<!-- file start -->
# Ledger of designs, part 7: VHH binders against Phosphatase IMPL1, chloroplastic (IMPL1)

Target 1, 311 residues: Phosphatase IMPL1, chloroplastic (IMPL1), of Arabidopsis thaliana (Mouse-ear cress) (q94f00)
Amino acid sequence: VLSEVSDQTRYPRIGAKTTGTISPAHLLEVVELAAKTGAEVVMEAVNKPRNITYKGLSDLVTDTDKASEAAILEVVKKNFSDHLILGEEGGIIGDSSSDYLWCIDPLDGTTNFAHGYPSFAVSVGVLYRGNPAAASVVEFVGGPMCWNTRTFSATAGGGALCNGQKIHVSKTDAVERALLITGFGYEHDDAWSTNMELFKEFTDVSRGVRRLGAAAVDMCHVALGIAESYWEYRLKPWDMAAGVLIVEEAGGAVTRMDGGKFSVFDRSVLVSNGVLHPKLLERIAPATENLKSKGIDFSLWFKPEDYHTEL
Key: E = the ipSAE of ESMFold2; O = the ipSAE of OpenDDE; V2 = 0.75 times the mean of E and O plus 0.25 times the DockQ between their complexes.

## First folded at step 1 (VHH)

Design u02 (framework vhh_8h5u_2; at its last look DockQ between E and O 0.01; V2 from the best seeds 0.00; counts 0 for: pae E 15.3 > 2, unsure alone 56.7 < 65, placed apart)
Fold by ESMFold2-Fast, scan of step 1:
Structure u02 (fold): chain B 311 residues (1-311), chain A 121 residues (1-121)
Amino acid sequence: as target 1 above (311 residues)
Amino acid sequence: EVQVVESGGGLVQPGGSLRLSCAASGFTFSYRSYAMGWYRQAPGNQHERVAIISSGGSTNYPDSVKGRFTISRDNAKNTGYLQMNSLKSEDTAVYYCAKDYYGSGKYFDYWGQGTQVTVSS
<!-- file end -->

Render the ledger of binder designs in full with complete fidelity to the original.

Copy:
# Ledger of designs, part 7: VHH binders against Phosphatase IMPL1, chloroplastic (IMPL1)

Target 1, 311 residues: Phosphatase IMPL1, chloroplastic (IMPL1), of Arabidopsis thaliana (Mouse-ear cress) (q94f00)
Amino acid sequence: VLSEVSDQTRYPRIGAKTTGTISPAHLLEVVELAAKTGAEVVMEAVNKPRNITYKGLSDLVTDTDKASEAAILEVVKKNFSDHLILGEEGGIIGDSSSDYLWCIDPLDGTTNFAHGYPSFAVSVGVLYRGNPAAASVVEFVGGPMCWNTRTFSATAGGGALCNGQKIHVSKTDAVERALLITGFGYEHDDAWSTNMELFKEFTDVSRGVRRLGAAAVDMCHVALGIAESYWEYRLKPWDMAAGVLIVEEAGGAVTRMDGGKFSVFDRSVLVSNGVLHPKLLERIAPATENLKSKGIDFSLWFKPEDYHTEL
Key: E = the ipSAE of ESMFold2; O = the ipSAE of OpenDDE; V2 = 0.75 times the mean of E and O plus 0.25 times the DockQ between their complexes.

## First folded at step 1 (VHH)

Design u02 (framework vhh_8h5u_2; at its last look DockQ between E and O 0.01; V2 from the best seeds 0.00; counts 0 for: pae E 15.3 > 2, unsure alone 56.7 < 65, placed apart)
Fold by ESMFold2-Fast, scan of step 1:
Structure u02 (fold): chain B 311 residues (1-311), chain A 121 residues (1-121)
Amino acid sequence: as target 1 above (311 residues)
Amino acid sequence: EVQVVESGGGLVQPGGSLRLSCAASGFTFSYRSYAMGWYRQAPGNQHERVAIISSGGSTNYPDSVKGRFTISRDNAKNTGYLQMNSLKSEDTAVYYCAKDYYGSGKYFDYWGQGTQVTVSS